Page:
Traffic coming off of the N1 onto Woodmead Drive is a nightmare and I laugh knowingly at myself for saying “I shouldn’t be more than 15 minutes”, 20 minutes earlier.
Today of all days there had to be a backup, the day I am meant to be meeting with Advocate Jacqueline Fick, the executive head of forensic services at Cell C.
In an attempt to ease my nerves, I ponder the subject matter of the interview, the Cybercrime Bill and almost instantly begin to worry even more.
The bill was first published in August 2015 and since then has been adapted changed and published again in the form which was presented to Parliament in February of this year. As a matter of interest you can find a version of that bill here on htxt.africa where you can also add your thoughts.
The trouble with legislation however is that unless you understand it, all you’re going to see is a lot of jargon interlaced with more jargon peppered phrases you may understand.
This is troubling as the bill impacts each and every South African online today, as well as generations following us.
“An all-rounder that addresses needs in our South African law.”
So after battling through traffic I arrived at Cell C HQ and proceeded to ask Fick more about the bill and how she feels about it.
“If this bill were a man, I’d marry it,” Fick exclaims with an expression not unlike one I saw on my mother’s face when I was named prefect in primary school.
One of the fears many folks have is that the bill appears (in many parts) to negatively impact individuals and companies alike but Fick feels differently.
“I love this bill, I think its an all-rounder that addresses needs in our South African law. What was done here is that the Department of Justice involved a number of role-players in the writing of the bill; for example telcos were involved in the drafting of the bill and asked our opinion of the bill,” says Fick.
This, the executive says gave telcos a vested interest in the bill and should help the implementation of it when it is eventually made into an act. “It’s very hard to force legislation but if you give people a stake and the ability to shape it, it becomes easier to implement it,” says Fick.
The bill brings South Africa in line with the International Convention on Cybercrime, which was signed in 2001. That convention states that every signatory should have one piece of legislation that deals with all aspects of cyber crime.
When that was signed South Africa had a fragmented approach to cyber crime; for instance child pornography was covered in some ways by the FPB act, most cyber offences were covered in the ECT act but as the approach was fragmented there were, and at present still are, gaps in the law.
Fick tells us that identity and information theft online such as that which happens during phishing were not sufficiently covered by existing laws. While prosecutions could be handed down in cases where that information was used in fraud cases, the actual act of stealing information was tough to punish.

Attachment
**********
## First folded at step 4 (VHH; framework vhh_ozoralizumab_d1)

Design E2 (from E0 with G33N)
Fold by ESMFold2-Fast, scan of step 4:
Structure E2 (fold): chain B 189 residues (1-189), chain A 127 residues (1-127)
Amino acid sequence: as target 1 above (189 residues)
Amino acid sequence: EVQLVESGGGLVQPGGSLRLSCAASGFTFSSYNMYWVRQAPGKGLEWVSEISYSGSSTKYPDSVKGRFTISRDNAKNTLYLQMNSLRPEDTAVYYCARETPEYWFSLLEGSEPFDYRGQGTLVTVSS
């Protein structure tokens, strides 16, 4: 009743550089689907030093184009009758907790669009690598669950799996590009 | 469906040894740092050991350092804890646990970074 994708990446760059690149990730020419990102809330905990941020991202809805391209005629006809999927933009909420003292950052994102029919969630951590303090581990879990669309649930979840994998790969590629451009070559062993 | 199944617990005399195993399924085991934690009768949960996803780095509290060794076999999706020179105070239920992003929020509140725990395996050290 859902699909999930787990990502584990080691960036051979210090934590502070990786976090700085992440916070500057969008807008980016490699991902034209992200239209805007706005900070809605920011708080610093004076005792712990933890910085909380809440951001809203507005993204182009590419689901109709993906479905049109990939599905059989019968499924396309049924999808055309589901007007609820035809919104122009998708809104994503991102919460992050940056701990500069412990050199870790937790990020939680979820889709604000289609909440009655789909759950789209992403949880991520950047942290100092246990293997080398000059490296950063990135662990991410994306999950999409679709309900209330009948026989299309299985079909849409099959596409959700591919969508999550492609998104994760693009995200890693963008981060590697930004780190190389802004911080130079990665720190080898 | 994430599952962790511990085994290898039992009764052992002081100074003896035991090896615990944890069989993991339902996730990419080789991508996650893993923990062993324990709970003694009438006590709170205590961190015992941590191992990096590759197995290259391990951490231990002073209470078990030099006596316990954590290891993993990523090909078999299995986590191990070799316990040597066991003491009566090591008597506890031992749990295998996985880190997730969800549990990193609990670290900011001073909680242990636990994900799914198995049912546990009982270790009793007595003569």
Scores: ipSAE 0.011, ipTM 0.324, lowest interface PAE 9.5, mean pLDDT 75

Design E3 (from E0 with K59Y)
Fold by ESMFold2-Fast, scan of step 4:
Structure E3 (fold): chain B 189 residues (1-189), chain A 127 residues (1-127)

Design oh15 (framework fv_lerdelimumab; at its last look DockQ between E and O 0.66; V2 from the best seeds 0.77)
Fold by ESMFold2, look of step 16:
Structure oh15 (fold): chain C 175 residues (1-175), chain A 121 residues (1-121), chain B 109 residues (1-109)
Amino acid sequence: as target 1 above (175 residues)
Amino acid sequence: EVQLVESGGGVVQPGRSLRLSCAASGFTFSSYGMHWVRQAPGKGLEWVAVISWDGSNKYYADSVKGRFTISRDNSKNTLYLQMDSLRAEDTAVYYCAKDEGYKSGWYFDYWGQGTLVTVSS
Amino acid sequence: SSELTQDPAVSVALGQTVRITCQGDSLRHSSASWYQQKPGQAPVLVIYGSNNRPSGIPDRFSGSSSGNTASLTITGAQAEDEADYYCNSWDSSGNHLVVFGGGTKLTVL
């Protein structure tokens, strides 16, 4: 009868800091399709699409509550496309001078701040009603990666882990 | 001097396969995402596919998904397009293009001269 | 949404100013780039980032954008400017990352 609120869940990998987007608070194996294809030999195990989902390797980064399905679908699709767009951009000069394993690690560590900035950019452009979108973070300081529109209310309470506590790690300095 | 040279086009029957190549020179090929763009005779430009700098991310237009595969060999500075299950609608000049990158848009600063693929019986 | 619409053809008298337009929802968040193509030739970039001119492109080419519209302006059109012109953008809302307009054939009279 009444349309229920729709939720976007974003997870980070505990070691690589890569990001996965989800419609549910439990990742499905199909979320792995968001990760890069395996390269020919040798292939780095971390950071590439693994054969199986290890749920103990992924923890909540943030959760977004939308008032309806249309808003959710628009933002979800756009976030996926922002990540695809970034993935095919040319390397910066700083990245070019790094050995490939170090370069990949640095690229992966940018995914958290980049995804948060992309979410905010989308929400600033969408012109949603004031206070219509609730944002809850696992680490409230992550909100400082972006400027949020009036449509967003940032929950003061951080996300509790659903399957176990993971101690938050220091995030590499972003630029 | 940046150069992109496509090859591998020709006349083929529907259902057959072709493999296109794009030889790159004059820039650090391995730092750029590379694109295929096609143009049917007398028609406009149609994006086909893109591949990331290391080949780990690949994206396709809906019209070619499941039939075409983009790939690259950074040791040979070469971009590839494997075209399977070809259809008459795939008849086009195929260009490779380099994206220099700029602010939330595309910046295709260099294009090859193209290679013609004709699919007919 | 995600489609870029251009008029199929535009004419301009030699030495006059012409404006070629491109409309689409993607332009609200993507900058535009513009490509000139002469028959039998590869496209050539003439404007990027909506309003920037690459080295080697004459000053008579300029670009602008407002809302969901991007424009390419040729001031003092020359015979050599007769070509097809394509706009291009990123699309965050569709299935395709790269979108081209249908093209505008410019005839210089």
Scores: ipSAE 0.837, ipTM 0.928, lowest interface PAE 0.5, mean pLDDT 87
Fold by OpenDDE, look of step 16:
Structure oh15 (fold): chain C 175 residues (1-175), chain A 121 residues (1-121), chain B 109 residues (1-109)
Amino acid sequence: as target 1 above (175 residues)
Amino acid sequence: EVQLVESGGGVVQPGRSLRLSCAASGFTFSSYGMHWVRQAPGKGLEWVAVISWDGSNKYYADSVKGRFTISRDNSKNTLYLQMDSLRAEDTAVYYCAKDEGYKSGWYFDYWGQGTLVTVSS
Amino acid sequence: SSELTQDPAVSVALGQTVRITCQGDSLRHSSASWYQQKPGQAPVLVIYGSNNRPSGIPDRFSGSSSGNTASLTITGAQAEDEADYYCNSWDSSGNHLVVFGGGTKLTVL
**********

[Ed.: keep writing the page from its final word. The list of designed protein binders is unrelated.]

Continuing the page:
The cybercrime bill changes this by making the act of stealing information a crime.
Needs at speed
“Another highlight of the bill is the speed at which things such as hate speech and revenge porn can be dealt with,” Fick explains. While the Harassment Act of 2001 does cover protection from harassment it couldn’t adequately cover instances where the harassment was occuring online.
Simply put, so long as law enforcement is given the tools, cyberbullies and those sharing intimate photos of others are in line for legal action should the bill be passed in its current form. Fick also says that requests to take down images, video or indeed any other content that is considered harassment can happen a lot faster than it currently does.
What is most important about this bill is that it would make the act of posting revenge porn a criminal offence where right now it’s often tried as a civil offence.
How your ISP will treat you
The Cybercrimes Bill also places a lot of responsibility on electronic communications providers. While these responsibilities don’t actually force banks, telcos and ISPs to actively police their networks they have an obligation to inform authorities should they suspect any activity that contravenes the act is happening on its network.
“It places a duty to report as well as a duty to preserve evidence so that the police can come and investigate. That’s going to be contentious because how long should you wait for the police? There’s cost involved in preserving data,” Fick tells us.
Before the Bill was presented in its current form firms faced a R10 000 fine for everyday that they discovered an infringement and failed to report it. The fine would have been capped at the day that the infringement was reported. The new punishment is much more lenient and while firms may still be fined that fine is capped at R50 000.
Listening to the executive speak about the bill my fears about a policed internet subsided slightly and it began to dawn on me that perhaps all this bill was really doing was merging the real world and the digital world.
Like many detractors of the cybercrimes bill my initial reaction was “the government is trying to steal my freedom”.
After reading through the bill as it stands now and seeing how popular acts such as hate speech and revenge porn are becoming locally it’s clear that South Africa needs this bill, if not for anything else to protect those that haven’t been able to get the protection they need.
Since the Bill was first introduced it has been clarified and tweaked into the document it is today and many stakeholders are in agreement with what the bill seeks to address. Indeed many have said that the proposed legislation is more practical.
The future of South African cyberspace then seems to be a lot fairer while still addressing the issues that leave many feeling unsafe.[Main Image – CC BY 2.0 HowToStartABlogOnline]